subsets and Twitter searches, which Twidge doesn’t, but it doesn’t
support Identi.ca, which Twidge does.

Tircd uses Perl and several Perl modules. Install Perl from your
distribution and any of the following modules your distribution has
packages for: POE, POE::Filter::IRCD, and Net::Twitter. Then run the
following command after removing from it the names of any packages you
installed: cpan -i POE POE::Filter::IRCD Net::Twitter. Download the
Tircd package from the Tircd Homepage,
run tar xzf on it, copy the tircd.pl file to /usr/local/bin/tircd, and
make it executable with the following command: chmod +x
/usr/local/bin/tircd
.

Copy the tircd.cfg file to /etc/tircd.cfg. If you already run an IRC
server on your computer’s port 6667, change the port setting in the
file. You probably don’t need to change any other settings. Start
Tircd by typing, tircd /etc/tircd.cfg.

Connect to Tircd using your IRC client and send your Twitter username
and password. Different IRC clients use different connection commands.
The Tircd manual suggests the command below which works in my IRC
client:

/server localhost 6667 

Warning: if you don’t install Tircd on the same computer as your IRC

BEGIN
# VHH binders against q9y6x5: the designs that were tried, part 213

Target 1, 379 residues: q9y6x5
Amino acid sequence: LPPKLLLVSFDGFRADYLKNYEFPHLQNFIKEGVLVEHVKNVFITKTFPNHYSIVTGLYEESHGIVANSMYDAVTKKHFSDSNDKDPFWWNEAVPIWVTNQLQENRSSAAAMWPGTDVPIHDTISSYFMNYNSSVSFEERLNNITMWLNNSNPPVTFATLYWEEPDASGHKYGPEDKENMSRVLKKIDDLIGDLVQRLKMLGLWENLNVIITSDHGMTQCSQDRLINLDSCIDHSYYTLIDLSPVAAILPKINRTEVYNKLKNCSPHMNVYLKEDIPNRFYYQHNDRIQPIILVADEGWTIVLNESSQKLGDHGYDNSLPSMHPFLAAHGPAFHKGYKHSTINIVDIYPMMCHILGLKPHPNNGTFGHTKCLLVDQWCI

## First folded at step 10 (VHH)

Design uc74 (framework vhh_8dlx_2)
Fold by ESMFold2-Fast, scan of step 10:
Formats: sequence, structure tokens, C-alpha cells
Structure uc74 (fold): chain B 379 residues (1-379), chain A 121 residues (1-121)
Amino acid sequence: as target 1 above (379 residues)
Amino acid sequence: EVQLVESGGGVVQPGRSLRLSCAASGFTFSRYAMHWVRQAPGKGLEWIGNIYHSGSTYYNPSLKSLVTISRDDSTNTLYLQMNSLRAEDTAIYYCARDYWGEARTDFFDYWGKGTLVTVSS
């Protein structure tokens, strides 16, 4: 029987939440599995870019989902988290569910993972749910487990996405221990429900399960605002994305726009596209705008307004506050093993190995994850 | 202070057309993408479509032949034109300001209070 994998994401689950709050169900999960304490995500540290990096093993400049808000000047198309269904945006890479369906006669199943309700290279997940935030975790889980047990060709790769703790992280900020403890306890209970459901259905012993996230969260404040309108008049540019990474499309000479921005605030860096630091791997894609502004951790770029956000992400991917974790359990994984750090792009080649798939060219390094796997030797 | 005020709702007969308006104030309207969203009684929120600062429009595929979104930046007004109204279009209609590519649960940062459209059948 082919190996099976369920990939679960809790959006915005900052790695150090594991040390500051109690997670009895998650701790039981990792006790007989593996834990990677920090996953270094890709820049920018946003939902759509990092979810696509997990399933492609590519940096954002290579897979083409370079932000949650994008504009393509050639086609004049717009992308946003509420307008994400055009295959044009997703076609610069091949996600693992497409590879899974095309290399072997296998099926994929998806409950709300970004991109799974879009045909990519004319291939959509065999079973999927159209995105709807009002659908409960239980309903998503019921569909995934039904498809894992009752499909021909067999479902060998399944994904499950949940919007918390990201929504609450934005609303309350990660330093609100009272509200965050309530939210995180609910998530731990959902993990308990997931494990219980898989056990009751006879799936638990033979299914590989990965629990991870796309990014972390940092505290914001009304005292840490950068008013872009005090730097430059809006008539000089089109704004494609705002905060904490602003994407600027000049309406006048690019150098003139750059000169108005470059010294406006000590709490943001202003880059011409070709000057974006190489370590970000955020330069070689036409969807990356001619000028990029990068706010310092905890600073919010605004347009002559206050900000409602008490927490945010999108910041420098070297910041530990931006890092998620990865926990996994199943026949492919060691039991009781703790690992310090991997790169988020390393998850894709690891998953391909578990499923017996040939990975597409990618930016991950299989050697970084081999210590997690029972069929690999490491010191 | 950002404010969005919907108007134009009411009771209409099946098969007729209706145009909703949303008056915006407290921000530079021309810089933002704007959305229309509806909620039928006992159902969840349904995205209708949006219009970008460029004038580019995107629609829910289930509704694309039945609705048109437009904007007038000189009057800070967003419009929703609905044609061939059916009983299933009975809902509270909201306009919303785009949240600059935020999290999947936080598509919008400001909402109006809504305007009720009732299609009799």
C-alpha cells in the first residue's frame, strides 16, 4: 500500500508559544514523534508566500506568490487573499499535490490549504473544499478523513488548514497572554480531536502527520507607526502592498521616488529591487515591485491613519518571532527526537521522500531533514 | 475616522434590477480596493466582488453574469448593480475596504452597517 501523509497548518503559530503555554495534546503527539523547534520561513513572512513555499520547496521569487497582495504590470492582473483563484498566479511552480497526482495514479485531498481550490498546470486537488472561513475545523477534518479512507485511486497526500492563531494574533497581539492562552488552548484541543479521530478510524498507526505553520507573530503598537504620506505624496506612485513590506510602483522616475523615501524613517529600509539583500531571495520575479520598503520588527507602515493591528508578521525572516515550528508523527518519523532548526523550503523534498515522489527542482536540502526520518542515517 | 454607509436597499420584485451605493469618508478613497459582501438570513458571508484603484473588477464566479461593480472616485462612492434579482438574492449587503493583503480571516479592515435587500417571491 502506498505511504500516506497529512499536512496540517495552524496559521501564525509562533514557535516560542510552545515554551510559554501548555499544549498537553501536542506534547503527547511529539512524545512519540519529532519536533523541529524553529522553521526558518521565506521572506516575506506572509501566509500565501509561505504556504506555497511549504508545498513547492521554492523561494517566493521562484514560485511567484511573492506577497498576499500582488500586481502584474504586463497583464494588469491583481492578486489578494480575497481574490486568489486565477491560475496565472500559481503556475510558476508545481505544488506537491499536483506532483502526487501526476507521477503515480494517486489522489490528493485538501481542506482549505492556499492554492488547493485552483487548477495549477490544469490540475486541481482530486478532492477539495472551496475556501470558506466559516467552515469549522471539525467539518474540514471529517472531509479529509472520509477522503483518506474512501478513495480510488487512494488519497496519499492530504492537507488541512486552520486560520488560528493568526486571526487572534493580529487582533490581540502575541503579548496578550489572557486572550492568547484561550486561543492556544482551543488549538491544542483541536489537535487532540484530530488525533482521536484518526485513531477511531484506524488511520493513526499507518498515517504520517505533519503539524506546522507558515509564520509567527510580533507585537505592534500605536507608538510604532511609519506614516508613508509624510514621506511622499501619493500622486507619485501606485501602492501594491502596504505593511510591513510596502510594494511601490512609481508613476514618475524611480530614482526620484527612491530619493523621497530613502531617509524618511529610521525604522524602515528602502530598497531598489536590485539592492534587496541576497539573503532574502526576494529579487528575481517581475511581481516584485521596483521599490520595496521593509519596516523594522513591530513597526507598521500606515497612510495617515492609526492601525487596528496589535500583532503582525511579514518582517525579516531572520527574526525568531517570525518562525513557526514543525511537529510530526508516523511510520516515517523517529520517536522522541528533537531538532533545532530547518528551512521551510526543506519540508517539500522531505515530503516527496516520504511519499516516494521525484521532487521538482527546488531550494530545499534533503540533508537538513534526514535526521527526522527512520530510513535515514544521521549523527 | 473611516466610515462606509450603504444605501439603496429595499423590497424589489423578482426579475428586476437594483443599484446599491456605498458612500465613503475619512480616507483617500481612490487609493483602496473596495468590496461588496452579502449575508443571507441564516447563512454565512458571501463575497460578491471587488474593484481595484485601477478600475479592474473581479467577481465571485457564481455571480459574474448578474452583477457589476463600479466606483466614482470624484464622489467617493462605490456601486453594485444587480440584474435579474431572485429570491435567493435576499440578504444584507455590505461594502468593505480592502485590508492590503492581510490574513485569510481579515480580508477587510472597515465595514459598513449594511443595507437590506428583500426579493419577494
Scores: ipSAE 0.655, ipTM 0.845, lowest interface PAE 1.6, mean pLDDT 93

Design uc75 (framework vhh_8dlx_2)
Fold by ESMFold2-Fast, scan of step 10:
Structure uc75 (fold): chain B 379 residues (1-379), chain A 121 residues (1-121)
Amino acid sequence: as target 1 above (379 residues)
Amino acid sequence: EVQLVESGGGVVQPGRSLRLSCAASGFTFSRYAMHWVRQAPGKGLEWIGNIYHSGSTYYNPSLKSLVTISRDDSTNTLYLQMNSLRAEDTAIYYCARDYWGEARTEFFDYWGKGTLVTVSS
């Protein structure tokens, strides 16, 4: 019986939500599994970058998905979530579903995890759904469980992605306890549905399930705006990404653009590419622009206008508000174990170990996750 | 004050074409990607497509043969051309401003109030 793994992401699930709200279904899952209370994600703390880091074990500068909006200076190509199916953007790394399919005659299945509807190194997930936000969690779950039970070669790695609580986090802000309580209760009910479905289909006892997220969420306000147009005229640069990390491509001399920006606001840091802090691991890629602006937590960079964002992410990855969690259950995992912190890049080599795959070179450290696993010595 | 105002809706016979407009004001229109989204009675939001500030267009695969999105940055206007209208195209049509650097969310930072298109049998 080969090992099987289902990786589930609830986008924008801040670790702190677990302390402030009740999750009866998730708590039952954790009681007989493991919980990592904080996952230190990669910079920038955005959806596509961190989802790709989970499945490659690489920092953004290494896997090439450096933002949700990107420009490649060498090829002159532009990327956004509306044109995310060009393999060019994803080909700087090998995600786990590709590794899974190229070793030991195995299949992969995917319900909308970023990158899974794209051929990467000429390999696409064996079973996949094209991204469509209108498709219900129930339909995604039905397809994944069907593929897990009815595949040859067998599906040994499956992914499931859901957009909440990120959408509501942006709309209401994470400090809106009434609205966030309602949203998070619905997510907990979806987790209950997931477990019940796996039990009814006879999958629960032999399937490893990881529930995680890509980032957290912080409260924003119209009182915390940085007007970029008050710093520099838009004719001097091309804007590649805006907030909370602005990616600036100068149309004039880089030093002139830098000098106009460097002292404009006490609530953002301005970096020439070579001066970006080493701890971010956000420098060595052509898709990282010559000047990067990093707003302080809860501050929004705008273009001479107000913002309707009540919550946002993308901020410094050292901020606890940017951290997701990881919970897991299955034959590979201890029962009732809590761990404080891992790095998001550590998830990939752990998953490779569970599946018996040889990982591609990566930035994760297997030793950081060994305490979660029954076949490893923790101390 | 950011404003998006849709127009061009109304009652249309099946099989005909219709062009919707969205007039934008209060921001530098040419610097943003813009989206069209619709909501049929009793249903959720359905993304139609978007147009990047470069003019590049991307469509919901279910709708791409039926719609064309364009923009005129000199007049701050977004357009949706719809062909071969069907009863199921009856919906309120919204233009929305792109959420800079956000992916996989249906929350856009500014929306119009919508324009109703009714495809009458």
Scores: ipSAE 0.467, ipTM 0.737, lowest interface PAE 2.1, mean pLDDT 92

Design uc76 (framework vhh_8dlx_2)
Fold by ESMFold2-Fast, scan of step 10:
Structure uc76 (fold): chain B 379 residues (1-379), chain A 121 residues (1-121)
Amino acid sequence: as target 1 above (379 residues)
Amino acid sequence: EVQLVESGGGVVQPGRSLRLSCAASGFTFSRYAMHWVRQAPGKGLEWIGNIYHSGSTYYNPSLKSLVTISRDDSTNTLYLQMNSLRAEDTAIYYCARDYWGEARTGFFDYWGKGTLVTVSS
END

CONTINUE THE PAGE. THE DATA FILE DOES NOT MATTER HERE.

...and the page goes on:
client, and you connect to it over the Internet, you will send your
Twitter password unencrypted over the Internet where other computers may
intercept it. At the very least, you should use a different password for
Twitter than you use for your more secure accounts.

After you connect to Tircd, join the #twitter chatroom (channel) by
typing, /join #twitter. The IRC channel topic, usually displayed near
the top of your IRC client, shows the last update you sent to Twitter.
Twidge adds each of your Twitter friends to the chatroom.

Send an update by sending a regular message in the #twitter channel.
Your friends’ updates and replies to your messages appear as regular
messages in #twitter. Direct messages come in as IRC private messages
and you can send a direct message by sending an IRC private message.
Tircd does a great job of making Twitter transparent to IRC users.

Follow a new friend using the IRC /invite command. For example, you can
follow Tircd’s updates using the following command: /invite tircd. Stop
following someone using the /kick command. You can also follow or
unfollow users using Twitter’s website, but the changes you make on the
website won’t appear in your #twitter channel right away.

One of Tircd’s advanced features lets you create a channel and add only
a few of your friends. To create a channel, /join it; to add friends,
/invite them. For example: /join #clients, /invite tircd, /invite
unixtwidge
. Tircd sends updates for the friends you invite to both #twitter
and to the channels you create.

Tircd’s other advanced feature lets you create an IRC channel out of a
Twitter search. Create a channel and set its topic to the search term.
For example, to see all the twitter messages that mention LinuxPlanet,
use the following two commands: /join #LinuxPlanet, /topic LinuxPlanet

Twitter and Linux

If you won’t miss your friends’ graphical avatars and you don’t mind
learning a few new commands, Twidge and Tircd let you use Twitter in
ways very different from the typical Twitter client.